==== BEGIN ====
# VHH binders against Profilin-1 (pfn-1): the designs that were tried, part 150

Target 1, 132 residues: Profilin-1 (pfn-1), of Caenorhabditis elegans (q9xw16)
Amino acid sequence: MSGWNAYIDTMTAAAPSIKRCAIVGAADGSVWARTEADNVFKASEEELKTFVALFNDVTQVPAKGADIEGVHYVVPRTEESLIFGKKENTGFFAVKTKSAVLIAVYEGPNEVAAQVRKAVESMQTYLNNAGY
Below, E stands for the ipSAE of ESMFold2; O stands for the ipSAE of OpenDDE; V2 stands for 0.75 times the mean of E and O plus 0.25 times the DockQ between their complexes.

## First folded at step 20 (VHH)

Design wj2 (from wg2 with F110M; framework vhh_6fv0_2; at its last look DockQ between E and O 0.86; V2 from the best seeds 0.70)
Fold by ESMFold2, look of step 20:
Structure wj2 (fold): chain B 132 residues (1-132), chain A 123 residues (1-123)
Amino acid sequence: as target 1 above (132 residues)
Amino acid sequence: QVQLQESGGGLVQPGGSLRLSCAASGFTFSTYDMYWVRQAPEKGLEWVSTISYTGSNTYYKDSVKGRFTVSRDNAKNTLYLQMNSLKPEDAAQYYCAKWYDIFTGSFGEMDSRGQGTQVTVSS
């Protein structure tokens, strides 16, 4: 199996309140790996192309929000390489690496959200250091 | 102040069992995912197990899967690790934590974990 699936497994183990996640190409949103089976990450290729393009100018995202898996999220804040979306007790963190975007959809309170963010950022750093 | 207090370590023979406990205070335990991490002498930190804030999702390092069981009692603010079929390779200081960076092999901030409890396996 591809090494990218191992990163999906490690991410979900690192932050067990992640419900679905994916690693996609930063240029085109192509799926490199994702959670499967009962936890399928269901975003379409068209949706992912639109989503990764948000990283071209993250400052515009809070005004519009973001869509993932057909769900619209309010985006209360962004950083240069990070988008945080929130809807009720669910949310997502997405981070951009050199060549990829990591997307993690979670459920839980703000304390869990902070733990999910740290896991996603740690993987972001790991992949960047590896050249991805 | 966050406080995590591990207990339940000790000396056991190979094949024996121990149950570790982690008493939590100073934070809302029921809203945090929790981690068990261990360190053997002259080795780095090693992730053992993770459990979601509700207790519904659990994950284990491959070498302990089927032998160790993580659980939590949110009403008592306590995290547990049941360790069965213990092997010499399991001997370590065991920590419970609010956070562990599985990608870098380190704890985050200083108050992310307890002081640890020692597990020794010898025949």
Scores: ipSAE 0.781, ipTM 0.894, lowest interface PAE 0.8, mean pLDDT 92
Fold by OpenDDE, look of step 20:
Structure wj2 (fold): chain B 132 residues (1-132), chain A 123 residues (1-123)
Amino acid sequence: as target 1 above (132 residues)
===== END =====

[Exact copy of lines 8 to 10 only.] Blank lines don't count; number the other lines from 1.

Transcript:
Structure wj2 (fold): chain B 132 residues (1-132), chain A 123 residues (1-123)
Amino acid sequence: as target 1 above (132 residues)
Amino acid sequence: QVQLQESGGGLVQPGGSLRLSCAASGFTFSTYDMYWVRQAPEKGLEWVSTISYTGSNTYYKDSVKGRFTVSRDNAKNTLYLQMNSLKPEDAAQYYCAKWYDIFTGSFGEMDSRGQGTQVTVSS